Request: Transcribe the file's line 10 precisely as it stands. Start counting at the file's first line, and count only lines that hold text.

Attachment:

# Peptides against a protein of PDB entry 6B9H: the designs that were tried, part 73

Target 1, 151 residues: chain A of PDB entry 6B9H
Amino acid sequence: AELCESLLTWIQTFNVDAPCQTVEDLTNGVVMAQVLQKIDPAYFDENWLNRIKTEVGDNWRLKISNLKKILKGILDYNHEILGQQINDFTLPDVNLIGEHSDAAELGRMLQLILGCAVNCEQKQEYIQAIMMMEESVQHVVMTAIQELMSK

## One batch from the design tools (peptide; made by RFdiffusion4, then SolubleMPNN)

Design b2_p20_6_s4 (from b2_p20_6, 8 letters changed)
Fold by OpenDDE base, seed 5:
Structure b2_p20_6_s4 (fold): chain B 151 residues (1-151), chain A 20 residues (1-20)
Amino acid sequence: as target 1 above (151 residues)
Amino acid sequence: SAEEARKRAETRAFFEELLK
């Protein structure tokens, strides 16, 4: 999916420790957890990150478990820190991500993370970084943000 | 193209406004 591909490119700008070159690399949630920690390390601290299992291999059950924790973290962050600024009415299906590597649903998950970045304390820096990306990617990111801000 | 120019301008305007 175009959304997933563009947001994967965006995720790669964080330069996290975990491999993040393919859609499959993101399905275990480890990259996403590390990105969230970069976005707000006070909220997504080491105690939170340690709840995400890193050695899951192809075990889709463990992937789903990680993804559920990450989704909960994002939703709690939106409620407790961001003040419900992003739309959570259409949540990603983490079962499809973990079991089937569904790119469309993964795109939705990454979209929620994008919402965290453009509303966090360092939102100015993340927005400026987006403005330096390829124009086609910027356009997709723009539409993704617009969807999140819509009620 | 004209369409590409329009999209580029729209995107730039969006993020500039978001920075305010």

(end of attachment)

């Protein structure tokens, strides 16, 4: 999916420790957890990150478990820190991500993370970084943000 | 193209406004 591909490119700008070159690399949630920690390390601290299992291999059950924790973290962050600024009415299906590597649903998950970045304390820096990306990617990111801000 | 120019301008305007 175009959304997933563009947001994967965006995720790669964080330069996290975990491999993040393919859609499959993101399905275990480890990259996403590390990105969230970069976005707000006070909220997504080491105690939170340690709840995400890193050695899951192809075990889709463990992937789903990680993804559920990450989704909960994002939703709690939106409620407790961001003040419900992003739309959570259409949540990603983490079962499809973990079991089937569904790119469309993964795109939705990454979209929620994008919402965290453009509303966090360092939102100015993340927005400026987006403005330096390829124009086609910027356009997709723009539409993704617009969807999140819509009620 | 004209369409590409329009999209580029729209995107730039969006993020500039978001920075305010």